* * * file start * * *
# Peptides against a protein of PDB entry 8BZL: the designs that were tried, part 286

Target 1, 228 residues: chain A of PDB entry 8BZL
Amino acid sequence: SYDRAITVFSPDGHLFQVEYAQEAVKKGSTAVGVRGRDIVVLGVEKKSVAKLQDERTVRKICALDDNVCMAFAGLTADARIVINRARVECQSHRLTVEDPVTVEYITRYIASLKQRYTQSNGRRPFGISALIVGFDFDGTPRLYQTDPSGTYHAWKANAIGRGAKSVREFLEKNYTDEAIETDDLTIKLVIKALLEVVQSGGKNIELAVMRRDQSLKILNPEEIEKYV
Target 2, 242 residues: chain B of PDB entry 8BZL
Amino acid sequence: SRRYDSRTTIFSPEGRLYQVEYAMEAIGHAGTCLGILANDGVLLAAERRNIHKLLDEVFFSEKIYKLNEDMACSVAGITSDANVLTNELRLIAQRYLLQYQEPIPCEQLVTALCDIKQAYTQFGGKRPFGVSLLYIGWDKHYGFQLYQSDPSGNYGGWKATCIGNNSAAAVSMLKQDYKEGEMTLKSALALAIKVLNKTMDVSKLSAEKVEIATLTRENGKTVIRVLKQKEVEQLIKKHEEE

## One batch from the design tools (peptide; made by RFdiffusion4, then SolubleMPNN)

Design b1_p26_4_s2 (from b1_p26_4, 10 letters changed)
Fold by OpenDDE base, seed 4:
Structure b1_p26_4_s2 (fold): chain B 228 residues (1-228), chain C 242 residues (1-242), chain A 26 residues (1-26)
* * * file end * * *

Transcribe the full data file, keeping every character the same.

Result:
# Peptides against a protein of PDB entry 8BZL: the designs that were tried, part 286

Target 1, 228 residues: chain A of PDB entry 8BZL
Amino acid sequence: SYDRAITVFSPDGHLFQVEYAQEAVKKGSTAVGVRGRDIVVLGVEKKSVAKLQDERTVRKICALDDNVCMAFAGLTADARIVINRARVECQSHRLTVEDPVTVEYITRYIASLKQRYTQSNGRRPFGISALIVGFDFDGTPRLYQTDPSGTYHAWKANAIGRGAKSVREFLEKNYTDEAIETDDLTIKLVIKALLEVVQSGGKNIELAVMRRDQSLKILNPEEIEKYV
Target 2, 242 residues: chain B of PDB entry 8BZL
Amino acid sequence: SRRYDSRTTIFSPEGRLYQVEYAMEAIGHAGTCLGILANDGVLLAAERRNIHKLLDEVFFSEKIYKLNEDMACSVAGITSDANVLTNELRLIAQRYLLQYQEPIPCEQLVTALCDIKQAYTQFGGKRPFGVSLLYIGWDKHYGFQLYQSDPSGNYGGWKATCIGNNSAAAVSMLKQDYKEGEMTLKSALALAIKVLNKTMDVSKLSAEKVEIATLTRENGKTVIRVLKQKEVEQLIKKHEEE

## One batch from the design tools (peptide; made by RFdiffusion4, then SolubleMPNN)

Design b1_p26_4_s2 (from b1_p26_4, 10 letters changed)
Fold by OpenDDE base, seed 4:
Structure b1_p26_4_s2 (fold): chain B 228 residues (1-228), chain C 242 residues (1-242), chain A 26 residues (1-26)